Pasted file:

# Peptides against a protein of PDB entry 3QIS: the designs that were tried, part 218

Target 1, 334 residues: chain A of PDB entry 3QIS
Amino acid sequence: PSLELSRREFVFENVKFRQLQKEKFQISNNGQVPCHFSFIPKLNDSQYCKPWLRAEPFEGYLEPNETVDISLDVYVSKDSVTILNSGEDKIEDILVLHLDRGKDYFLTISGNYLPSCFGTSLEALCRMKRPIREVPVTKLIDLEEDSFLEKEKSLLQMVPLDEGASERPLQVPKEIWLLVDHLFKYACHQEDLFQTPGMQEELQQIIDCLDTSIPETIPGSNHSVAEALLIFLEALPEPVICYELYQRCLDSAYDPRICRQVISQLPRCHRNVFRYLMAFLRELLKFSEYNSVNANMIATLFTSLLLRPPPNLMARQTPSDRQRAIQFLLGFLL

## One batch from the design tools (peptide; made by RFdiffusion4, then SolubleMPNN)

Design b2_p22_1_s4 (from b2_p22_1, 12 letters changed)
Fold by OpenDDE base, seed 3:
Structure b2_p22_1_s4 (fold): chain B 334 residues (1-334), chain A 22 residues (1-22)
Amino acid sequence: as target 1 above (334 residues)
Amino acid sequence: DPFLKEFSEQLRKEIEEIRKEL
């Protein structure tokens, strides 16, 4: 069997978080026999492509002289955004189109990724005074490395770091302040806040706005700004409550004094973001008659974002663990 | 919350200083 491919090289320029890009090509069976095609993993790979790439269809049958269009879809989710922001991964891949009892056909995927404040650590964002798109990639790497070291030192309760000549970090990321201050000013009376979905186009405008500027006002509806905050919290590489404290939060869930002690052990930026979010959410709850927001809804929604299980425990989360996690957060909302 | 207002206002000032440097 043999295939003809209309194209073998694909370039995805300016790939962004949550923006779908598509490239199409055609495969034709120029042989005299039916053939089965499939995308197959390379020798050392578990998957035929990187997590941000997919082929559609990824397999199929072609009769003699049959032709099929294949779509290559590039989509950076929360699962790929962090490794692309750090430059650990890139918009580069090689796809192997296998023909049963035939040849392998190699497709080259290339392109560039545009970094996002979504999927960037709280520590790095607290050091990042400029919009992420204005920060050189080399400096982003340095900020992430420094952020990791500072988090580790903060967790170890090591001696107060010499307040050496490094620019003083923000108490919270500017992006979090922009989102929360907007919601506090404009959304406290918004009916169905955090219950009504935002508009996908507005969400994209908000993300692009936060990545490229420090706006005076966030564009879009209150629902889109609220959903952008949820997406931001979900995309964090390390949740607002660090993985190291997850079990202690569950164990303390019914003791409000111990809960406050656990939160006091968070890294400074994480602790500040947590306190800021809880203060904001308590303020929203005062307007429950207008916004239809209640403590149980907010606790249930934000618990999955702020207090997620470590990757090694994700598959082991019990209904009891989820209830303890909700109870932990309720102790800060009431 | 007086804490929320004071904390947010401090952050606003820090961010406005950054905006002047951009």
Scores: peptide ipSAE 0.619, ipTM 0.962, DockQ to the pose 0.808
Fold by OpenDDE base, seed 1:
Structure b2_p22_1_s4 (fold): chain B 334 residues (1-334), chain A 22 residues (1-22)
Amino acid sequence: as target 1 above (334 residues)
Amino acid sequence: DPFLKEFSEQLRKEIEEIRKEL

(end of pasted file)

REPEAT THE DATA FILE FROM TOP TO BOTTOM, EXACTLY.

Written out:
# Peptides against a protein of PDB entry 3QIS: the designs that were tried, part 218

Target 1, 334 residues: chain A of PDB entry 3QIS
Amino acid sequence: PSLELSRREFVFENVKFRQLQKEKFQISNNGQVPCHFSFIPKLNDSQYCKPWLRAEPFEGYLEPNETVDISLDVYVSKDSVTILNSGEDKIEDILVLHLDRGKDYFLTISGNYLPSCFGTSLEALCRMKRPIREVPVTKLIDLEEDSFLEKEKSLLQMVPLDEGASERPLQVPKEIWLLVDHLFKYACHQEDLFQTPGMQEELQQIIDCLDTSIPETIPGSNHSVAEALLIFLEALPEPVICYELYQRCLDSAYDPRICRQVISQLPRCHRNVFRYLMAFLRELLKFSEYNSVNANMIATLFTSLLLRPPPNLMARQTPSDRQRAIQFLLGFLL

## One batch from the design tools (peptide; made by RFdiffusion4, then SolubleMPNN)

Design b2_p22_1_s4 (from b2_p22_1, 12 letters changed)
Fold by OpenDDE base, seed 3:
Structure b2_p22_1_s4 (fold): chain B 334 residues (1-334), chain A 22 residues (1-22)
Amino acid sequence: as target 1 above (334 residues)
Amino acid sequence: DPFLKEFSEQLRKEIEEIRKEL
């Protein structure tokens, strides 16, 4: 069997978080026999492509002289955004189109990724005074490395770091302040806040706005700004409550004094973001008659974002663990 | 919350200083 491919090289320029890009090509069976095609993993790979790439269809049958269009879809989710922001991964891949009892056909995927404040650590964002798109990639790497070291030192309760000549970090990321201050000013009376979905186009405008500027006002509806905050919290590489404290939060869930002690052990930026979010959410709850927001809804929604299980425990989360996690957060909302 | 207002206002000032440097 043999295939003809209309194209073998694909370039995805300016790939962004949550923006779908598509490239199409055609495969034709120029042989005299039916053939089965499939995308197959390379020798050392578990998957035929990187997590941000997919082929559609990824397999199929072609009769003699049959032709099929294949779509290559590039989509950076929360699962790929962090490794692309750090430059650990890139918009580069090689796809192997296998023909049963035939040849392998190699497709080259290339392109560039545009970094996002979504999927960037709280520590790095607290050091990042400029919009992420204005920060050189080399400096982003340095900020992430420094952020990791500072988090580790903060967790170890090591001696107060010499307040050496490094620019003083923000108490919270500017992006979090922009989102929360907007919601506090404009959304406290918004009916169905955090219950009504935002508009996908507005969400994209908000993300692009936060990545490229420090706006005076966030564009879009209150629902889109609220959903952008949820997406931001979900995309964090390390949740607002660090993985190291997850079990202690569950164990303390019914003791409000111990809960406050656990939160006091968070890294400074994480602790500040947590306190800021809880203060904001308590303020929203005062307007429950207008916004239809209640403590149980907010606790249930934000618990999955702020207090997620470590990757090694994700598959082991019990209904009891989820209830303890909700109870932990309720102790800060009431 | 007086804490929320004071904390947010401090952050606003820090961010406005950054905006002047951009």
Scores: peptide ipSAE 0.619, ipTM 0.962, DockQ to the pose 0.808
Fold by OpenDDE base, seed 1:
Structure b2_p22_1_s4 (fold): chain B 334 residues (1-334), chain A 22 residues (1-22)
Amino acid sequence: as target 1 above (334 residues)
Amino acid sequence: DPFLKEFSEQLRKEIEEIRKEL